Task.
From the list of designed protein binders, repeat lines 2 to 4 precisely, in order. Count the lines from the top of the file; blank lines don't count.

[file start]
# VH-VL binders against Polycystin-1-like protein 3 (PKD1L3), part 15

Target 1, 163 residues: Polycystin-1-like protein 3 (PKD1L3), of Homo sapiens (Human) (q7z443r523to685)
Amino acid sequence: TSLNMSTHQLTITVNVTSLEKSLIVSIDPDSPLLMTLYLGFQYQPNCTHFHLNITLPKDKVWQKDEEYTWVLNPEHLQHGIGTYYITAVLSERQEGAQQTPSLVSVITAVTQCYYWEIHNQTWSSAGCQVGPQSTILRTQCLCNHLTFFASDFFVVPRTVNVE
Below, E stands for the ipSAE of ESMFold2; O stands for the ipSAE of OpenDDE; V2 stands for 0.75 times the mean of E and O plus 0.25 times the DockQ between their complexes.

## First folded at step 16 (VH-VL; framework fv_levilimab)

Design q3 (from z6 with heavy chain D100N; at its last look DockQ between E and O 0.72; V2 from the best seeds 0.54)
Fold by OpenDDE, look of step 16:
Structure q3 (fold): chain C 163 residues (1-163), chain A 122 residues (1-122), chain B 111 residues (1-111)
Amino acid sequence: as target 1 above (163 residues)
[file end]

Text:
Target 1, 163 residues: Polycystin-1-like protein 3 (PKD1L3), of Homo sapiens (Human) (q7z443r523to685)
Amino acid sequence: TSLNMSTHQLTITVNVTSLEKSLIVSIDPDSPLLMTLYLGFQYQPNCTHFHLNITLPKDKVWQKDEEYTWVLNPEHLQHGIGTYYITAVLSERQEGAQQTPSLVSVITAVTQCYYWEIHNQTWSSAGCQVGPQSTILRTQCLCNHLTFFASDFFVVPRTVNVE
Below, E stands for the ipSAE of ESMFold2; O stands for the ipSAE of OpenDDE; V2 stands for 0.75 times the mean of E and O plus 0.25 times the DockQ between their complexes.